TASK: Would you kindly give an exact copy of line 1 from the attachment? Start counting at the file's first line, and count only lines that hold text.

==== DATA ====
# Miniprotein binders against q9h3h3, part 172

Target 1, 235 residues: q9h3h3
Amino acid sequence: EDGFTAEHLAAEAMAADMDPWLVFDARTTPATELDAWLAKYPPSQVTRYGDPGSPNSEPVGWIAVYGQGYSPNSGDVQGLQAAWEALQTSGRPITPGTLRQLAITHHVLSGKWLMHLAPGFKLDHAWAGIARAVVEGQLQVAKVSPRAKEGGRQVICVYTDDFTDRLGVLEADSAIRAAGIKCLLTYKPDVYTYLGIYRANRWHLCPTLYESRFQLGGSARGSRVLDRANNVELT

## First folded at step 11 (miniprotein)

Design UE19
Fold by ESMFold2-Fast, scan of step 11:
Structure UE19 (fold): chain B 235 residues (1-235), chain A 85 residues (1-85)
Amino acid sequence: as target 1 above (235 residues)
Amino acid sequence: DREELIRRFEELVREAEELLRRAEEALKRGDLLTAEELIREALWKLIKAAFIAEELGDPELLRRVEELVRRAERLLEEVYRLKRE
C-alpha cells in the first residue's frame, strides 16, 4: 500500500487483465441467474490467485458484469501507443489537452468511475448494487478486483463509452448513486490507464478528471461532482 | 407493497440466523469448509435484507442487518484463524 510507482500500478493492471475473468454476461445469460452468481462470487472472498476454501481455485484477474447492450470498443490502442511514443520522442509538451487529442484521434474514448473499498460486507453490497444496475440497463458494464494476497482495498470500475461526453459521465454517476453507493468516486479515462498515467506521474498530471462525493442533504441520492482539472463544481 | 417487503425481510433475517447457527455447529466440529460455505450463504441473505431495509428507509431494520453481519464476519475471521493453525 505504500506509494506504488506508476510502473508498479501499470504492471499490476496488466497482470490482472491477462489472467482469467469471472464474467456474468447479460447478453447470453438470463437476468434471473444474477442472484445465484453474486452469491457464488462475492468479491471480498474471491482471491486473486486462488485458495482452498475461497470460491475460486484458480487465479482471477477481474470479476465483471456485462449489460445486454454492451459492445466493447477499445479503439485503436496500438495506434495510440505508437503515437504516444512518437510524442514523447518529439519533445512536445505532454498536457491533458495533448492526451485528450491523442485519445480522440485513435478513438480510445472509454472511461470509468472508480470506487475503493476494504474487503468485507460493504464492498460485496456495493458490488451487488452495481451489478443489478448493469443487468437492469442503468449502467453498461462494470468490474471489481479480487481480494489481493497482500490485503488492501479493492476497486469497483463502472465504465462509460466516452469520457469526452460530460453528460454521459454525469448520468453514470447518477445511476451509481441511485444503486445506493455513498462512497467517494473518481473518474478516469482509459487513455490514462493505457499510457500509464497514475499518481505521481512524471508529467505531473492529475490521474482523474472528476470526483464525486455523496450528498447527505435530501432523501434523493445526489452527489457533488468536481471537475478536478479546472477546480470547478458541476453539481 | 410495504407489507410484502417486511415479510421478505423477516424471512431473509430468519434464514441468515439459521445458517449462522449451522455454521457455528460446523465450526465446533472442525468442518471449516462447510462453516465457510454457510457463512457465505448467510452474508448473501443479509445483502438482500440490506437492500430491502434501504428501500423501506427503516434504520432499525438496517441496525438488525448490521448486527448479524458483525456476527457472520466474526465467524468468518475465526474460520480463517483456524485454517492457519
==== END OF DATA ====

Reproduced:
# Miniprotein binders against q9h3h3, part 172